Waitress in a maskIn keeping with his candidate promises, President Biden’s new appointees issued new COVID-19 regulations. Under the prior administration, the EEOC concluded an employer could require an employee to be vaccinated as a condition of employment. While subject to certain limitations, such as accommodations for medical conditions and religious objections, this was a significant win for employers as they tried to return to normalcy.

Lack of consistency among government agencies

The EEOC’s pronouncement was seen as giving employers the approval to encourage vaccination. BJ Zarvis of Pewter Mug restaurant, “I saw this information as a way to give me, my employees, and my customers some comfort knowing that they were coming to a safe place.”

But then OSHA, under the new Biden administration, announced that any employer that created a mandatory vaccination plan would be subject to OSHA reporting rules if there were any adverse effects from the vaccination. Any lost days would be reportable, which potentially subjects the employer to higher insurance rates and fines. “When I heard about OSHA’s position,” said Zarvis, “I decided it wasn’t worth it to make it mandatory.”

Luckily, OSHA’s position took considerable heat from the public, across the political spectrum, such that it finally announced it was rolling back its position and not making adverse effects from a mandatory vaccination program reportable. So employers like Zarvis can again consider the pros and cons of making vaccinations mandatory.

What is keeping employers from mandating vaccinations?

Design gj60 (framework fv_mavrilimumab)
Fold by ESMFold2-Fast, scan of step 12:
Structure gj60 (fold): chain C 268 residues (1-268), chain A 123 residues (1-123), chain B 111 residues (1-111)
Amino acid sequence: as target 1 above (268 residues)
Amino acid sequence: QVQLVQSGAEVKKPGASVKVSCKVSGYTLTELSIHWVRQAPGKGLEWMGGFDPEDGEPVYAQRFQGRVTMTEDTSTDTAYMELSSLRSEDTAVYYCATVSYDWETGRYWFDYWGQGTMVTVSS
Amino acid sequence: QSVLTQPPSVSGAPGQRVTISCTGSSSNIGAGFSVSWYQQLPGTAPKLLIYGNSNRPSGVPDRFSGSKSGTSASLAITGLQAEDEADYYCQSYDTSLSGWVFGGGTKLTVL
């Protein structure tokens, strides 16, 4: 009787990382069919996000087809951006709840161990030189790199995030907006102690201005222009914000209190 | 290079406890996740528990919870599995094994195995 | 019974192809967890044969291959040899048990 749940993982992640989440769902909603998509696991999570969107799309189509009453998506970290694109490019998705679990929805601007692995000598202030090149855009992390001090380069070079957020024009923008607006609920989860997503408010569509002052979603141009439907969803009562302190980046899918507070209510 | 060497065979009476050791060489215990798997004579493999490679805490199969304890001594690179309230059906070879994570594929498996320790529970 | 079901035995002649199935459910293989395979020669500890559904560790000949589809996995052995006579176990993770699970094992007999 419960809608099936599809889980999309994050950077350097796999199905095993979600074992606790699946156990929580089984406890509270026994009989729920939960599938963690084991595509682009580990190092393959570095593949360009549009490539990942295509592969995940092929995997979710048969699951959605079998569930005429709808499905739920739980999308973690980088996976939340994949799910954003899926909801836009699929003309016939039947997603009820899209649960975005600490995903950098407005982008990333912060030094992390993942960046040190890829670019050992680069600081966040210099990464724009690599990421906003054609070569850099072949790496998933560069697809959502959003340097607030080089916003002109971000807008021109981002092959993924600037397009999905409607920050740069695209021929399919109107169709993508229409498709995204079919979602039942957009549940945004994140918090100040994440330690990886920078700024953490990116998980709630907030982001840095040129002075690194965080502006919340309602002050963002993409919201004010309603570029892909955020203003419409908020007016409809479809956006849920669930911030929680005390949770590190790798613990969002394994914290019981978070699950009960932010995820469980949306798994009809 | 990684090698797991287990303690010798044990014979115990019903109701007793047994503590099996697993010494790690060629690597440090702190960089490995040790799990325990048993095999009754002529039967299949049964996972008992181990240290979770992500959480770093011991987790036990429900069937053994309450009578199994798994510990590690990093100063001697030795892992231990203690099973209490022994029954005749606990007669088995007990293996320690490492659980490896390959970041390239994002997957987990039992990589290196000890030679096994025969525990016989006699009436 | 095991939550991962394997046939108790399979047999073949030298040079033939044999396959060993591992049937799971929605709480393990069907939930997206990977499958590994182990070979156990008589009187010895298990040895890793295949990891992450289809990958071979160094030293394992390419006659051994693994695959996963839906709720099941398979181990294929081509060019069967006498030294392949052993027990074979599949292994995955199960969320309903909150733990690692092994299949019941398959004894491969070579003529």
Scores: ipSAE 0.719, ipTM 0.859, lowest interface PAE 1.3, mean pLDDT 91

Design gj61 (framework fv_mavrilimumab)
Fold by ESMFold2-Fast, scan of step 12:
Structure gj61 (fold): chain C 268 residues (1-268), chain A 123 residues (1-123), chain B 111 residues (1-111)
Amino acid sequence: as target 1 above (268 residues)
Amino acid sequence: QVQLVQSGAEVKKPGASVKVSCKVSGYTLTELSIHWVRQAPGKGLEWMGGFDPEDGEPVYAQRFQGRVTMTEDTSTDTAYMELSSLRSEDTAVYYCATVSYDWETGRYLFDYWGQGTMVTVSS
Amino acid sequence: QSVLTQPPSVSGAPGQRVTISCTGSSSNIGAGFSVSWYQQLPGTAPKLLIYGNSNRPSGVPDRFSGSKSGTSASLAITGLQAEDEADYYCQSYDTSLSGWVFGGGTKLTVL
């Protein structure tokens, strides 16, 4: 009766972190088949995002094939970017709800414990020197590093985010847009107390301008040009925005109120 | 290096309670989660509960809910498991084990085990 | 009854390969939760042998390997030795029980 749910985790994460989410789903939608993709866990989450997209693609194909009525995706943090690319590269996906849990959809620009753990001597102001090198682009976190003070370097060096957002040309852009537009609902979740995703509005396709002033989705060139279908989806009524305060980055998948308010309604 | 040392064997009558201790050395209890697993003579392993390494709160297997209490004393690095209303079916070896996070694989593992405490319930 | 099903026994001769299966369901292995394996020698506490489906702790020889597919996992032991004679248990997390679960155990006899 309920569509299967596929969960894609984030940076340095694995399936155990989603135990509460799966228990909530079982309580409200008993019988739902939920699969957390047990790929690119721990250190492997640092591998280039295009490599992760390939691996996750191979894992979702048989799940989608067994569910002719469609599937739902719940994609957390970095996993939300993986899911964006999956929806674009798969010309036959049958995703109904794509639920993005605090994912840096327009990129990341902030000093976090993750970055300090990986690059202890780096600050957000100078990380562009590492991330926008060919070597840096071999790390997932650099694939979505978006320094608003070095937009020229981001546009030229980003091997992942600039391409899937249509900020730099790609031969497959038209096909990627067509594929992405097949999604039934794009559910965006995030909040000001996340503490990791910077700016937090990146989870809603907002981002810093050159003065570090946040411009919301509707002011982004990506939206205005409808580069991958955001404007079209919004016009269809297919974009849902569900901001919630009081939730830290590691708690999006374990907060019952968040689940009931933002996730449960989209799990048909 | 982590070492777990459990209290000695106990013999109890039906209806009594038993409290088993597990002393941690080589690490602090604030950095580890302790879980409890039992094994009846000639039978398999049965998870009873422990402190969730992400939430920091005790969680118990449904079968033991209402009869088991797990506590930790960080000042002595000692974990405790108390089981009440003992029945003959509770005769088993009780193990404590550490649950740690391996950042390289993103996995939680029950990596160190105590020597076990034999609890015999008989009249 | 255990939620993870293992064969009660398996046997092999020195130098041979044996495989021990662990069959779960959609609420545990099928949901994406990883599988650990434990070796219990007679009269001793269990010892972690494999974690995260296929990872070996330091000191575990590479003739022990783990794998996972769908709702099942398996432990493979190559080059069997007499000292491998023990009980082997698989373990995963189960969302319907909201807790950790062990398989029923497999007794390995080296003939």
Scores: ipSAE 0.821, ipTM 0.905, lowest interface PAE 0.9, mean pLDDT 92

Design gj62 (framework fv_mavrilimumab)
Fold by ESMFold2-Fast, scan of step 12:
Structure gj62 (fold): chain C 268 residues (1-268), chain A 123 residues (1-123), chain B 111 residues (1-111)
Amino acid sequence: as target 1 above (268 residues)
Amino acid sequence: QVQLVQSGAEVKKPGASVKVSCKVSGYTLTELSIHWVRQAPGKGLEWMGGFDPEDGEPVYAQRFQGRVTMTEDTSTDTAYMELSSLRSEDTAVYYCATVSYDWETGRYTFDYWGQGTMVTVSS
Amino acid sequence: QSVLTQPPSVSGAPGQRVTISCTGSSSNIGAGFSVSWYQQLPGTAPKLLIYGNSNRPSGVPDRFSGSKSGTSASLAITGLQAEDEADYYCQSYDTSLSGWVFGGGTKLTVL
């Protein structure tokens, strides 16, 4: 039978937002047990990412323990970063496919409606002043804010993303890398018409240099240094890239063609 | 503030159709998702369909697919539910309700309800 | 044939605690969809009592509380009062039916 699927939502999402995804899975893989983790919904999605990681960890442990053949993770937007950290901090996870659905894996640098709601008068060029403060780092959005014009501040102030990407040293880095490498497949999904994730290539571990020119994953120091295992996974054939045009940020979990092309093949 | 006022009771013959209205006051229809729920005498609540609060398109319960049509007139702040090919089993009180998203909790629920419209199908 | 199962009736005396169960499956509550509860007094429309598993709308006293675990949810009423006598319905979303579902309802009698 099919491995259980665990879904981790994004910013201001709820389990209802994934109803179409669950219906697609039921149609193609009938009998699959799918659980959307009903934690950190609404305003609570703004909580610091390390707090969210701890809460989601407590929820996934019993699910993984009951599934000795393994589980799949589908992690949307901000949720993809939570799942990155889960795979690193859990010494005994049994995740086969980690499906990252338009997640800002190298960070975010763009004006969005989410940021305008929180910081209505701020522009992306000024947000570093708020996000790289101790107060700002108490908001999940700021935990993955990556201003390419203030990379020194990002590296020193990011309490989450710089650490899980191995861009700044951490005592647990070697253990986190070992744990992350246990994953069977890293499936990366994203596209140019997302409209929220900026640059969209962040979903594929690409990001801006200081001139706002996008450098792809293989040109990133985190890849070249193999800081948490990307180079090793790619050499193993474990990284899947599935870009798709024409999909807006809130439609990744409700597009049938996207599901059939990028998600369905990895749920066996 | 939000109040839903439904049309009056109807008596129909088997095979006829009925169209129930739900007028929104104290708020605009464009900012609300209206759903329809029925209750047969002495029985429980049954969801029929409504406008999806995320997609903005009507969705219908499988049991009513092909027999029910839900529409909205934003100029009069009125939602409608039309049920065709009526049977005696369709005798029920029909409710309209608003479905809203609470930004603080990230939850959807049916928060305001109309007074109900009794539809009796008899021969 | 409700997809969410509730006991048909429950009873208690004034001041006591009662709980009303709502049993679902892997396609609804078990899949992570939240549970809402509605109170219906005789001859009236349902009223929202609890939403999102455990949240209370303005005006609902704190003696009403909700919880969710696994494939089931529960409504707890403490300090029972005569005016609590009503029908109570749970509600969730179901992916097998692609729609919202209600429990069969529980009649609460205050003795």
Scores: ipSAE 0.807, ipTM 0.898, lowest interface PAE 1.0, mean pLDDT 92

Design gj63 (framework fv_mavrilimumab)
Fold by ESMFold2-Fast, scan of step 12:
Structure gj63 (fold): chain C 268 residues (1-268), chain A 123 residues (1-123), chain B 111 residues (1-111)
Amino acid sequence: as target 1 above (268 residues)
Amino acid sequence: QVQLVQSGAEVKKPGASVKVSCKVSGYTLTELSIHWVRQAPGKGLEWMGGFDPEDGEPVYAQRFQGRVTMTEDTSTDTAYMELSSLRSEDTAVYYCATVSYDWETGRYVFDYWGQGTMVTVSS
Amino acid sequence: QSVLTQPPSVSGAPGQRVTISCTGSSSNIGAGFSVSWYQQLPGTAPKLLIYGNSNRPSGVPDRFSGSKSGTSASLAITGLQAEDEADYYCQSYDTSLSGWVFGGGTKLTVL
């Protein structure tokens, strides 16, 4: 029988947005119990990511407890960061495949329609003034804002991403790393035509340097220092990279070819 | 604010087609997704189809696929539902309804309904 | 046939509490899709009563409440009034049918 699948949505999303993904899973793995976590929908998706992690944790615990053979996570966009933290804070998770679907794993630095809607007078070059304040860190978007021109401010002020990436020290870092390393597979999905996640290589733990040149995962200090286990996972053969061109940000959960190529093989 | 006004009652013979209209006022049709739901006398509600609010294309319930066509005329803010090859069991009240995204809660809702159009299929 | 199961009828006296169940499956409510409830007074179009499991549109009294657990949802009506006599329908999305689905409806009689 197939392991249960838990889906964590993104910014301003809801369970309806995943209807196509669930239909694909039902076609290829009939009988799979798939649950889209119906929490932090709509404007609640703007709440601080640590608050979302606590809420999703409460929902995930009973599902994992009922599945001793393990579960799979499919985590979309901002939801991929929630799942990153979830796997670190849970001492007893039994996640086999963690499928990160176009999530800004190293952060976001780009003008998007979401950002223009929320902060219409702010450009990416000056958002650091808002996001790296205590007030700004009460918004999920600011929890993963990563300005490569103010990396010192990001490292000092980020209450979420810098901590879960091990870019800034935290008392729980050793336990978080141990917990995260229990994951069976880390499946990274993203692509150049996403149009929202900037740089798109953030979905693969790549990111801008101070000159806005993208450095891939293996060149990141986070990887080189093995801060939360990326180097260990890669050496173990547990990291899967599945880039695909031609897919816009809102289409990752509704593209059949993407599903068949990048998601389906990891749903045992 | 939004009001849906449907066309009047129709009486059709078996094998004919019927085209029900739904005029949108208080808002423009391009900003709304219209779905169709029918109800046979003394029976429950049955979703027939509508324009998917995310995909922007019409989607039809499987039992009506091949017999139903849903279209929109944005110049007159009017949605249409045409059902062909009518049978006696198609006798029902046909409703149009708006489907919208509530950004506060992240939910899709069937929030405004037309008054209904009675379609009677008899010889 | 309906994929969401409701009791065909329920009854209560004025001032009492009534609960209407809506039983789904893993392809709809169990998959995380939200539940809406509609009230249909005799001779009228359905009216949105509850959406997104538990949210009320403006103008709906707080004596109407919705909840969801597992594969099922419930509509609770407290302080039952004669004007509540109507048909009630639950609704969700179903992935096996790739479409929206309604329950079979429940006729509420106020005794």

Continue Reading How are Florida employers keeping up with ever-changing vaccine requirements?

webinar photoKeeping up with the employment law changes under the Biden Administration can be a challenge. Members of Henderson, Franklin, Starnes & Holt, P.A. and Marks Gray, P.A.’s legal teams will host a virtual one-hour session to help business owners, human resource professionals, and in-house counsel understand what these changes mean for employers now, and how to prepare for what might be on the horizon. Click here to download the program brochure.

Program Overview

Guest speaker Giselle Carson, an immigration and compliance attorney with the Marks Gray law firm in Jacksonville, will kick-off the session. She will provide an update on H1B caps, travel bans and consulate processing, as well as I-9 flexibility.

Next, Employee Benefits Attorney David Ledermann will provide an overview on COBRA changes. These include the new federal COBRA subsidy under the American Rescue Plan Act and related notice requirements, interaction with the extended time periods previously granted relating to the pandemic-related national emergency, potential subsequent availability of special enrollment rights in the Health Insurance Marketplace, and considerations relative to Florida’s mini-COBRA law.


Continue Reading 100 Days In: Update on Biden Employment Policies

One of the most searched topics on this blog has been OSHA, even though we haven’t covered OSHA very often.  Since a lot of you are concerned about OSHA issues, however, we wanted to point out a new OSHA web tool the Department of Labor is offering.

The OSHA Recordkeeping Advisor is designed to

Generally, all employers with more than 10 employees must maintain the Occupational Safety and Health Administration’s Log of Work-Related Injuries and Illnesses (Form 300) and Summary of Work-Related Injuries and Illnesses (Form 300A).

There are limited exceptions for employers in certain “specific low hazard” industries; however, all employers, regardless of size or exemption, must report